In addition to the construction of the new road, the project also provides for the rehabilitation of 7.5 km of an existing road from Kardzhali to the Dzhebel station. The project will be carried out by a consortium of "Integrated Road Systems", Patstroyinzhenering, Patstroy, and Road Construction Company SBS called "Kardzhali-Podkova" for a total of BGN 32 M. The funding comes from EU Operational Program Transport.

The delay in the opening of the Makaza Pass, which is some 20 km north of Greece's Aegean coastline, has been attributed to the slow construction of the road on the Greek side of the border. If it becomes fully operational, the Ruse-Makaza Pass road will provide the shortest route from Romania's capital Bucharest (and much of Central and Eastern Europe, for that matter) to the Aegean / Mediterranean.

The road between Kardzhali (A) and Podkova (marked in orange) will complete the Kardzhali-Makaza Pass (B) road, the Danube-Aegean through Bulgarian territory. The road on the Greek side is still to be completed. Map from bgmaps 

On Bulgaria's territory the Ruse-Makaza Pass road (section of Pan-European Transport Corridor No. 9) goes through Ruse, Byala, Veliko Tarnovo, Dryanovo, Gabrovo, the Shipka Pass (Balkan Mountain), Kazanlak, Stara Zagora, Dimitrovgrad, Haskovo, Kardzhali, and Momchilgrad to reach Makaza. It is dubbed Road I-5 (E-85) for Bulgarian government purposes.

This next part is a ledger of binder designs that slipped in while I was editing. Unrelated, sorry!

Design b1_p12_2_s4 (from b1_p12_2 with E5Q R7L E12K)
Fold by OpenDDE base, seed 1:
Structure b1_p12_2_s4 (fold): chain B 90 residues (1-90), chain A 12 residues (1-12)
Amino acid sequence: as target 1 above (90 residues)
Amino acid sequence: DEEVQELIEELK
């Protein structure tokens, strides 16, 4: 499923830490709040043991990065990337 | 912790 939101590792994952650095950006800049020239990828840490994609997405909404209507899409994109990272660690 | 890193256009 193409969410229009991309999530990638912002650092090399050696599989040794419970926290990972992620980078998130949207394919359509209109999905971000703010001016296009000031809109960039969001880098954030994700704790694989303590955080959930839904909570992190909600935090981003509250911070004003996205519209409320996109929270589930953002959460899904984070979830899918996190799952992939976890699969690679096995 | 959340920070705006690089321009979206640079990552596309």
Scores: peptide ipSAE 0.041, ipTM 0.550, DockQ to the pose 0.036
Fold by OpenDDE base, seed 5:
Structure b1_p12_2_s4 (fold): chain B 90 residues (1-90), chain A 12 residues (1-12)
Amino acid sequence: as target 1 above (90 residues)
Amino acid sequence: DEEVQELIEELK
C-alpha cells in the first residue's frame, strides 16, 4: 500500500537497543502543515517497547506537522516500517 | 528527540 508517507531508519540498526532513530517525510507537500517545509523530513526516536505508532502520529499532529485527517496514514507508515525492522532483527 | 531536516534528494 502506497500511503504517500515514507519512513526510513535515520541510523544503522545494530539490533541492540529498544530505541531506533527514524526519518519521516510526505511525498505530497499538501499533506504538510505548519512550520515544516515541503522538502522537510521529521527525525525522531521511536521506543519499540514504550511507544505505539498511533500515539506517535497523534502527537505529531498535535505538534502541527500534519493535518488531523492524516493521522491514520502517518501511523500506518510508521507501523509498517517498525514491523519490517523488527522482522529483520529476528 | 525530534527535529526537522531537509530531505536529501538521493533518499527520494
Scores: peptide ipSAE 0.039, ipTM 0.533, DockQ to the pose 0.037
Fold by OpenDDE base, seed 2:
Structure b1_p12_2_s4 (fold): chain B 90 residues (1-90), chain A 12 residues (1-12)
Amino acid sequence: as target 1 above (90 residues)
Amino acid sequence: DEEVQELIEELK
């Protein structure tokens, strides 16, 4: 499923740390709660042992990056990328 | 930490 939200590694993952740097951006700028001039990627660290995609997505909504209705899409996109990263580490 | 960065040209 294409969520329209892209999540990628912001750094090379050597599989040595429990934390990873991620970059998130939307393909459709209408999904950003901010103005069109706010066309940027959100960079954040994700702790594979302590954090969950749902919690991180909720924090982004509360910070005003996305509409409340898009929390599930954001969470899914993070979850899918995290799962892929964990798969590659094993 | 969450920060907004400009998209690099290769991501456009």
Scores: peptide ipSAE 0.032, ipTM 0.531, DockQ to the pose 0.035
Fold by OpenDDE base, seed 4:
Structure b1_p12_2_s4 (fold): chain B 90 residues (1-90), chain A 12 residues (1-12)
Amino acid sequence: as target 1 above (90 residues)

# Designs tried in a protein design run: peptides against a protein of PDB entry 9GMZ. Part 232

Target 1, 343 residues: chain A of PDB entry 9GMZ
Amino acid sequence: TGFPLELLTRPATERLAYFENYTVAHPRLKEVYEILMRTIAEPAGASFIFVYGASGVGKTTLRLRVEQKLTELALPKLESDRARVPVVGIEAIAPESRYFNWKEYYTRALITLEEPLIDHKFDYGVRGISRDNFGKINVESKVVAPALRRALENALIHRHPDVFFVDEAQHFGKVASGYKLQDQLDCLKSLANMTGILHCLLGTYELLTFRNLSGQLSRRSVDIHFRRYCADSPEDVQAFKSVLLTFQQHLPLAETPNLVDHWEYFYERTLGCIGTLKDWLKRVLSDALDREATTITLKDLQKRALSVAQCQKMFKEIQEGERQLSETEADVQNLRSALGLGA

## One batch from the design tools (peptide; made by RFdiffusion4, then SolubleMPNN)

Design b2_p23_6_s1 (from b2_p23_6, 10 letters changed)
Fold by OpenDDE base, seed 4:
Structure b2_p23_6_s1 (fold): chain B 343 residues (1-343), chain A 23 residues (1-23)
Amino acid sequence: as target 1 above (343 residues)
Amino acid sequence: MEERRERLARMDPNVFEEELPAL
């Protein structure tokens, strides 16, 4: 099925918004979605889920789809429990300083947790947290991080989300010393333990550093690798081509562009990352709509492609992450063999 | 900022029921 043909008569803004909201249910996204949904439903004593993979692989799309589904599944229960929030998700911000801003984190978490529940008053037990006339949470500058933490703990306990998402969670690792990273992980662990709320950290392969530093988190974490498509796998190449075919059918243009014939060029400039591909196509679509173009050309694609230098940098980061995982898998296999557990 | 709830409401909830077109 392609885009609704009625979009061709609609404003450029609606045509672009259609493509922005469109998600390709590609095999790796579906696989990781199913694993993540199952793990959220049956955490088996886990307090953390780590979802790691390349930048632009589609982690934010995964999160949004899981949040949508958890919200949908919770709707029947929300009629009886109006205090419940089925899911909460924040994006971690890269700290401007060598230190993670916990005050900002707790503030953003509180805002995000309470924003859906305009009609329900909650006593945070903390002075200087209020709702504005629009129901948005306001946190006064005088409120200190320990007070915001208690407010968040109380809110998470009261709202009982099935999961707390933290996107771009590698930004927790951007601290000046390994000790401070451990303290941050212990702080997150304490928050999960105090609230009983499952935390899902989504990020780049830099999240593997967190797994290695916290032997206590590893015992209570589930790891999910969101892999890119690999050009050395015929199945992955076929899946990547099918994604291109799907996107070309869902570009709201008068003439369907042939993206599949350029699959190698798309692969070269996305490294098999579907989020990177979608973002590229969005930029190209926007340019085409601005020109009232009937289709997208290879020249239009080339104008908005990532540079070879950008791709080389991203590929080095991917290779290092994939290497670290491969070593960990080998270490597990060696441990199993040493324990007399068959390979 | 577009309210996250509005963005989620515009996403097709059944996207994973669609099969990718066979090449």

The long-anticipated decision of the Bulgarian government to make the Ruse-Makaza road a "priority project" is justified with the need to absorb EU funds under Operational Program "Transport", which would allow faster administrative procedures for investments, land expropriation, and construction. The Bulgarian government plans to turn the road in question into a "high-speed way" (with four lanes).

The actual realization on European Transport Corridor No. 9, however, also depends on the realization of one of the most-talked about infrastructure projects in Bulgaria in the past 20 years – the construction of a tunnel under the Shipka Pass in the Stara Planina Mountain (Balkan Mountain), which is supposed to improve greatly the transport links between Northern and Southern Bulgaria along the Ruse-Makaza route.

In addition to the construction of the Kardzhali-Podkova road, the Road Infrastructure Agency announced the start of a project for the rehabilitation of 25-km road between the towns of Batak and Dospat in the Western Rhodope Mountains, which was last repaired 10 years ago. The project will be carried out by a consortium called Batak 2011, which includes Integrated Road Systems and Patisha AD, for 4 months for a total of BGN 12.4 M; the funding is from EU Operational Program "Regional Development" and from the state budget.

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Tags: Podkova, Kardzhali-Podkova road, Kirkovo, Batak, Dospat, Eastern Rhodopes, Western Rhodopes, Ruse, northern Bulgaria, Southern Bulgaria, Rhodope, Rhodope Mountains, Shipka Pass, Shipka Pass Tunnel, Makaza Pass, greece, Romania, Bucharest, Alexandroupolis, Aegean Sea, Mediterranean Sea, Corridor 9, transport corridor